5. Aerts D, Sassoli de Bianchi M (2016) The extended Bloch representation of quantum mechanics: explaining superposition, interference and entanglement. J Math Phys 57:122110

    MathSciNet  Article  Google Scholar 

  6. Aerts D, Sassoli de Bianchi M (2017) Beyond-quantum modeling of question order effects and response replicability in psychological measurements. J Math Psychol 79:104–120

    MathSciNet  Article  Google Scholar 

  7. Aerts D, Sozzo S (2014a) Quantum entanglement in concept combinations. Int J Theor Phys 53:3587–3603

    MathSciNet  Article  Google Scholar 

  8. Aerts D, Sozzo S (2014b) Entanglement zoo II: examples in physics and cognition. In: Atmanspacher H, Haven E, Kitto K, Raine D (eds) Quantum interaction QI2013. Lecture notes in computer science, vol 8369. Springer, Berlin, pp 97–109

    Google Scholar 

  9. Aerts D, Arguëlles JA, Beltran L, Geriente S, Sassoli de Bianchi M, Sozzo S, Veloz T (2018a) Spin and wind directions II: a Bell state quantum model. Found Sci 23:337–365

    Article  Google Scholar 

  10. Aerts D, Sassoli de Bianchi M, Sozzo S, Veloz M (2018b) On the conceptuality interpretation of quantum and relativity theories. Found Sci. https://doi.org/10.1007/s10699-018-9557-z

    Article  MATH  Google Scholar 

  11. Aerts D, Arguëlles JA, Beltran L, Geriente S, Sassoli de Bianchi M, Sozzo S, Veloz T (2019) Quantum entanglement in physical and cognitive systems: a conceptual analysis and a general representation. arXiv:1903.09103 [q-bio.NC]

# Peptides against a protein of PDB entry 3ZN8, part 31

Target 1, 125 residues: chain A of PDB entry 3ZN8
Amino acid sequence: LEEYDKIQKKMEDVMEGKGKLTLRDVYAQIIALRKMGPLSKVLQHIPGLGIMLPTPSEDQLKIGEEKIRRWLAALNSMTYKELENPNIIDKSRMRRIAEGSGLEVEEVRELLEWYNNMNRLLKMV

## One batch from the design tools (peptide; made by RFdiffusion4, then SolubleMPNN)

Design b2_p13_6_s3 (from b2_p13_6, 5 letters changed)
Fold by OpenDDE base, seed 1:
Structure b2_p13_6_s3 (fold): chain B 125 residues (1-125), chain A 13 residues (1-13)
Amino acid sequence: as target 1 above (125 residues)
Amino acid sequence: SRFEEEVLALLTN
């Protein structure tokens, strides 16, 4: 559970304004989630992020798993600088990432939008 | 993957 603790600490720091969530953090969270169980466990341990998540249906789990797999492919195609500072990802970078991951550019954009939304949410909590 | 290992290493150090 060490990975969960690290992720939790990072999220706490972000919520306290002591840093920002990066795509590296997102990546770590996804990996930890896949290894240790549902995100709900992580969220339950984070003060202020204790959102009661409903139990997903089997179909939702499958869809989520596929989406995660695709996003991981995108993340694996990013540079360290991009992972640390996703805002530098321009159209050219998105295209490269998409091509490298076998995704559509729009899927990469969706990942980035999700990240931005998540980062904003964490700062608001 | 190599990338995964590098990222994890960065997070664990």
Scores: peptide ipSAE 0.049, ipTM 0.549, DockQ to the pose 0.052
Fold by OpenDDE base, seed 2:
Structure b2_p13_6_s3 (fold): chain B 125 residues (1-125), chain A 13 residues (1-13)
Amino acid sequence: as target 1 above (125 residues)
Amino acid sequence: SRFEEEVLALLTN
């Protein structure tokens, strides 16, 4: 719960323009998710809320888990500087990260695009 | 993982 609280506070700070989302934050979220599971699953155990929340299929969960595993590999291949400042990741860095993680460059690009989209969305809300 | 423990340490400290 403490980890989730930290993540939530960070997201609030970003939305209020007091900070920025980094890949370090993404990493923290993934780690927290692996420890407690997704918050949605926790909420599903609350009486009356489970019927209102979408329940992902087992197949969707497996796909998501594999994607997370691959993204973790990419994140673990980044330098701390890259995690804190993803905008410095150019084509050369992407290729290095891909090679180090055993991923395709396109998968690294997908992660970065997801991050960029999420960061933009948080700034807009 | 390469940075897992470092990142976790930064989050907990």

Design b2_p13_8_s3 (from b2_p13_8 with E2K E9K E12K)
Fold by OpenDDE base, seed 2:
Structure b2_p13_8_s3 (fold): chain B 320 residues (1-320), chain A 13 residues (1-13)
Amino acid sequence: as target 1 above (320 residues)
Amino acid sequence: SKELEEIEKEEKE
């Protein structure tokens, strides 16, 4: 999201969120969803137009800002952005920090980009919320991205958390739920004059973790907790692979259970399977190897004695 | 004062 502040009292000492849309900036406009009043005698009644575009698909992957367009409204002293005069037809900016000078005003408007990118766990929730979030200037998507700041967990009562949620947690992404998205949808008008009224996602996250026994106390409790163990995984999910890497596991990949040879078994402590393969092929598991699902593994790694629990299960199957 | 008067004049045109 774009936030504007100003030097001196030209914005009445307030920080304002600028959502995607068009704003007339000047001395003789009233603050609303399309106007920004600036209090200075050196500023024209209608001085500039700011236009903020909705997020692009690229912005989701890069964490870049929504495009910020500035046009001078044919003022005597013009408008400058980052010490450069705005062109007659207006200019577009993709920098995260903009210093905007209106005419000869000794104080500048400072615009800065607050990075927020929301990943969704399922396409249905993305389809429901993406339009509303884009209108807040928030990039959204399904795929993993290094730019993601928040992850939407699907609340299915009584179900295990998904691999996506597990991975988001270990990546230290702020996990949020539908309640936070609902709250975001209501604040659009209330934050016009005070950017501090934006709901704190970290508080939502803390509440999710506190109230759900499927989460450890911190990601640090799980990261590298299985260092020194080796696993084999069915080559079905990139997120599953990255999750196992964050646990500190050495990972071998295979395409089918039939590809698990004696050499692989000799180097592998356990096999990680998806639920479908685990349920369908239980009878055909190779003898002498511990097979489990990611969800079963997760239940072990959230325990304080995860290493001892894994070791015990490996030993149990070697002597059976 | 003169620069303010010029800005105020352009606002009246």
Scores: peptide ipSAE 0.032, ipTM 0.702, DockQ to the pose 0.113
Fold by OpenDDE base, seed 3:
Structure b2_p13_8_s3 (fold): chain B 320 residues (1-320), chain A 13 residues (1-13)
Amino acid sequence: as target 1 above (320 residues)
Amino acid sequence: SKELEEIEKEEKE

12. Ballentine LE, Jarrett JP (1987) Bell’s theorem: does quantum mechanics contradict relativity? Am J Phys 55:696–701. https://doi.org/10.1119/1.15059

    MathSciNet  Article  Google Scholar 

  13. Bednorz A (2017) Analysis of assumptions of recent tests of local realism. Phys Rev A 95:042118

    Article  Google Scholar 

  14. Bell JS (1981) Bertlmann’s socks and the nature of reality. Journal de Physique Colloques 42(C2):C2-41–C2-62

    Google Scholar 

  15. Busemeyer JR, Bruza PD (2012) Quantum models of cognition and decision. Cambridge University Press, Cambridge

    Google Scholar 

  16. Clauser JF, Horne MA, Shimony A, Holt RA (1969) Proposed experiment to test local hidden-variable theories. Phys Rev Lett 23:880–884

    Article  Google Scholar 

  17. De Raedt H, Michielsen K, Jin F (2012) Einstein–Podolsky–Rosen–Bohm laboratory experiments: data analysis and simulation. AIP Conf Proc 1424:55–66